Digital Signage Best Practice: Less Is More

September 15, 2011

This is part nine in our series on Presentation best practices. To see our entire series, please click here.

Less is more – While you have an unlimited resource of Gadgets and information you can put on a Display, sometimes just simple messages may be the most effective.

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It’s definitely enticing to place eye-catching graphics and animations on a screen that show off how cool you are. But be careful, you might be doing the exact opposite.

Four years ago, POPAI did a landmark study showing that shoppers are exposed to 1.5 pieces of marketing material every second. Yet, shoppers engage with only one piece of marketing material every 4.3 seconds.

That means 84% of marketing material is ignored.

You could have the biggest and loudest screen in all the land. But you won’t. Or, you won’t for very long, because someone will come along with a bigger and louder sign.

So what do you do?

You ensure that less is more. As we noted earlier in our series, the size of the screen is not as important as the message on it. In a world where everyone is on a screen shouting at you, you have to cut through the clutter and ensure that the time a customer spends with you is relevant and efficient. The best way to do that is follow the “Less is more” principle, that fewer words can do better than a screen full of moving stuff.

“Less is More” can be founded on the five tips I share below.

Give Them a Decision to Make Right Now

We always read articles when the headlines entice us. Online platforms have embraced this practice as the call to action. If you want a customer to do more, encourage them with a decision they need to make. Which article would you prefer to read?

  • Feel better with our all-natural skin cream.
  • Want to feel 20 years younger? Go to aisle 7.

The second one asks me a question I know I want to answer. Of course I want to feel 20 years younger. Who doesn’t? All I have to do is go to aisle 7.

With digital signage, it’s not just giving the viewer a decision, but giving a viewer a decision she can make right at that moment. The easier you make it for a viewer, the more compelled the viewer will be to do it.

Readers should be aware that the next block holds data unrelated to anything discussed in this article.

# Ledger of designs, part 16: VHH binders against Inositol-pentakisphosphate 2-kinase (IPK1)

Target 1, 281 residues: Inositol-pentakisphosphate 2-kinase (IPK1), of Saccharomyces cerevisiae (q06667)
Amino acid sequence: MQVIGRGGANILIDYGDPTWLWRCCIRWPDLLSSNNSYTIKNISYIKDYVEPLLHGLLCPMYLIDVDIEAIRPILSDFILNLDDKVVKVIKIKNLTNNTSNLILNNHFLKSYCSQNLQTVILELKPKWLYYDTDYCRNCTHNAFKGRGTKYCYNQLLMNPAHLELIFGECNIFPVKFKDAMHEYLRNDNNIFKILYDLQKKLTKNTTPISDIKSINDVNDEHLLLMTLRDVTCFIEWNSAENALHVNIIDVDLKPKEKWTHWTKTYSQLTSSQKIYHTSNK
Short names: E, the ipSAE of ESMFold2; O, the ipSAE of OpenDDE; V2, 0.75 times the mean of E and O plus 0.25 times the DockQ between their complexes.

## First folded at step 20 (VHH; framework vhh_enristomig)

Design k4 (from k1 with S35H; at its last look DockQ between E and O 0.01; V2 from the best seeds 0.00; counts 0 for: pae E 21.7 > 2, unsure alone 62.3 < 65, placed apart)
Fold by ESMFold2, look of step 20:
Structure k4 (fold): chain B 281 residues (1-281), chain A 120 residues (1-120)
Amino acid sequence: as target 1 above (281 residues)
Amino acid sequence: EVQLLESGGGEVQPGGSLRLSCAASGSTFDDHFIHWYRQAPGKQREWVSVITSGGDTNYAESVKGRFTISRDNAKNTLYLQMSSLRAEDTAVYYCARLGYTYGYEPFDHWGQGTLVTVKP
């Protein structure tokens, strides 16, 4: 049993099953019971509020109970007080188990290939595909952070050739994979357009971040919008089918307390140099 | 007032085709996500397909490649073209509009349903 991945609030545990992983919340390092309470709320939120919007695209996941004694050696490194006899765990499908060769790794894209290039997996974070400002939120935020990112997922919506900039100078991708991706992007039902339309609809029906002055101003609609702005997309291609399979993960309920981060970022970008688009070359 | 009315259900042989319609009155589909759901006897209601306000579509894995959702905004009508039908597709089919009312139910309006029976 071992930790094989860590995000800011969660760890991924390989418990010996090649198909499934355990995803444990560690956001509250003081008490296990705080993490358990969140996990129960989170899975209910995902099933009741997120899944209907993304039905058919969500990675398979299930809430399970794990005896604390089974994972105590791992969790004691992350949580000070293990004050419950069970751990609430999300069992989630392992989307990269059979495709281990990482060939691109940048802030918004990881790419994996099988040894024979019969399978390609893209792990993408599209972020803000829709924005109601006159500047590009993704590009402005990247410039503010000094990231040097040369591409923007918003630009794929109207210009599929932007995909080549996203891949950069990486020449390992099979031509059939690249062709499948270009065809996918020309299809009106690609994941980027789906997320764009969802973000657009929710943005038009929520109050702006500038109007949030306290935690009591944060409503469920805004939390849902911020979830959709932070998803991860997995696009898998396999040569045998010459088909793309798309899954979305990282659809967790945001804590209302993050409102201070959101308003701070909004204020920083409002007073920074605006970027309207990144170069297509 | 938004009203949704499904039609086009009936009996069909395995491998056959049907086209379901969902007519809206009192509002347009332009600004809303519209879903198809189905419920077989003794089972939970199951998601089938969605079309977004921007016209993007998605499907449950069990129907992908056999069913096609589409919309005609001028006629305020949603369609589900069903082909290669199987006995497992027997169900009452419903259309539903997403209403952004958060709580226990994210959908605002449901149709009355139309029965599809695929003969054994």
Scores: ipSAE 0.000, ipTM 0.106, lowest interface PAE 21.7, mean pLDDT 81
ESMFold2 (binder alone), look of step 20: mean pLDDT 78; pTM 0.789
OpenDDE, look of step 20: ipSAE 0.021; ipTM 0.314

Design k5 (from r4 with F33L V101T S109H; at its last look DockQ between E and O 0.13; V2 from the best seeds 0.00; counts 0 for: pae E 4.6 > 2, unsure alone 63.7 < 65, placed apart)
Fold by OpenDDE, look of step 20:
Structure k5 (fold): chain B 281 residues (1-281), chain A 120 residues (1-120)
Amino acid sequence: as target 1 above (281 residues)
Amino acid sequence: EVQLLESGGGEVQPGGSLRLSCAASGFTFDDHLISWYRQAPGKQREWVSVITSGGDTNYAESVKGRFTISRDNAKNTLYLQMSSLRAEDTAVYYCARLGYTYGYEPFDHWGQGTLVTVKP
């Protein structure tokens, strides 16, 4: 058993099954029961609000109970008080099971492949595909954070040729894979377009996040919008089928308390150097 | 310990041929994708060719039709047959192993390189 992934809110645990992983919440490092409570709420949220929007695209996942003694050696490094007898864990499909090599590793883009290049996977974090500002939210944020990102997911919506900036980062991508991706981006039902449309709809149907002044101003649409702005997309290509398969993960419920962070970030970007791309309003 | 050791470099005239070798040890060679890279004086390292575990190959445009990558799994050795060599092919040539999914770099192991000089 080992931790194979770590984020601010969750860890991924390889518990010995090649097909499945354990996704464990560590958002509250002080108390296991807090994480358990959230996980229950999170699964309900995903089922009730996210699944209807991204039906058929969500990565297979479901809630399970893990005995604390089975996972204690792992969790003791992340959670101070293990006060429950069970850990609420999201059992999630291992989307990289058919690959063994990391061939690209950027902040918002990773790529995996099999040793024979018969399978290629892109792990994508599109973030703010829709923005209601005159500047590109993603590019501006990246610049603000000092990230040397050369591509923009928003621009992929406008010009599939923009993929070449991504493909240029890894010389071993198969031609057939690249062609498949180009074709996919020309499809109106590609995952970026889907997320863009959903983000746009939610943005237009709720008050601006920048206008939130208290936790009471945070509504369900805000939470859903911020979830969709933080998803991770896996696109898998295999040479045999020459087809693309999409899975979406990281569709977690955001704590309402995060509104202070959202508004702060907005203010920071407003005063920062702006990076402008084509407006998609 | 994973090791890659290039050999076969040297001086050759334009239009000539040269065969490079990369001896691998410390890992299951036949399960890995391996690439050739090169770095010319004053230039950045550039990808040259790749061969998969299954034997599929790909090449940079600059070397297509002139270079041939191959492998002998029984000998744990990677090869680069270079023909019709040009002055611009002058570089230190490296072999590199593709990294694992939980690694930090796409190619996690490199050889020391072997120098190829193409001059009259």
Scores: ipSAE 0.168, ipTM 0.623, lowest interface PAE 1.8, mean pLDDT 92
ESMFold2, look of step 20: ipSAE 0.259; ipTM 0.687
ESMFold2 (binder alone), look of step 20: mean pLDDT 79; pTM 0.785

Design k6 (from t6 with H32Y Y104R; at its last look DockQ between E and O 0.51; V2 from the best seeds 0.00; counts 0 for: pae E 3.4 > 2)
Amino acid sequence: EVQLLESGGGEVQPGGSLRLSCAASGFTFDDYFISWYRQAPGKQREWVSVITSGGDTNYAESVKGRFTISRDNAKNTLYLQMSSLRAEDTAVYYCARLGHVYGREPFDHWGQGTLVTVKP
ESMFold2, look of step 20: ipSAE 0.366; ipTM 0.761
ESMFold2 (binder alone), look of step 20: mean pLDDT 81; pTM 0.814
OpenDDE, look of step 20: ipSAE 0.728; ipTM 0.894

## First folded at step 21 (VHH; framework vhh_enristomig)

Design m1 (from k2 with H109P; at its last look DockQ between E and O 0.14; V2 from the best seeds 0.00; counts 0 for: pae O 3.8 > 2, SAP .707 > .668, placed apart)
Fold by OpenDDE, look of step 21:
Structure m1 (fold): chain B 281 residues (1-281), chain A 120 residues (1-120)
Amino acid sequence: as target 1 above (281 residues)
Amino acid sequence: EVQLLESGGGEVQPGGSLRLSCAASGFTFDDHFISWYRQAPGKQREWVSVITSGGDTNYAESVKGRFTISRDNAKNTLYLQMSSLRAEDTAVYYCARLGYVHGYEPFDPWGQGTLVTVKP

If You Can’t Sell It in Five Words, No One Will Buy It.

Think about some of the best slogans and copy you have ever heard. Chances are that the number of words is right around 5. Adgeeks lists the top 20 slogans of all time. Out of the 20, only six of them are longer than five words. Three of the 20 are just six words long. If you can keep your copy short, it’s easier to interpret and remember. If you can’t think of a good way to sell your message in five words, hire a copywriter. It could mean the different between fantastics and forgettable.

Go Big or Go Home

Think about the single most important thing you need your customer to know, and make that the biggest piece of copy on the screen. Whether it’s a website, or a phone number, or that slogan, make sure it’s what their eyes cannot miss. That’s what will stick in their minds.

Helvetica Rocks

It’s often fun to use fonts that are unique or cool or that relate to the surrounding experience. However, basic fonts, lower case letters, and proper grammar will trump style when it comes to reading and interpreting messages. One thing to remember is that fonts with serifs (such as Times New Roman) can add messy little pixels to a letter.


The little strokes in the word "serif" can appear as extra pixels on a screen and can make it difficult to read.

Keep Your Contrast Simple and Sharp

Like fonts, using unique colors to fit the experience might be the desired route, but should be examined if you’re compromising the efficacy of your message.

Here’s an example:

 

You can see that the message is the same - got to dtv.gov. But in the second one, all the irrelevant information is cut out, leaving a decision for the viewer to make, plus the URL where the viewer can go. It’s much more effective than a screen full of poor copy and style.

Here’s a YouTube video from Daniel Pink, one of the foremost authorities on human motivation, where he talks about signs and their ability to compel the audience.

[Image: Less Is More: hooverine]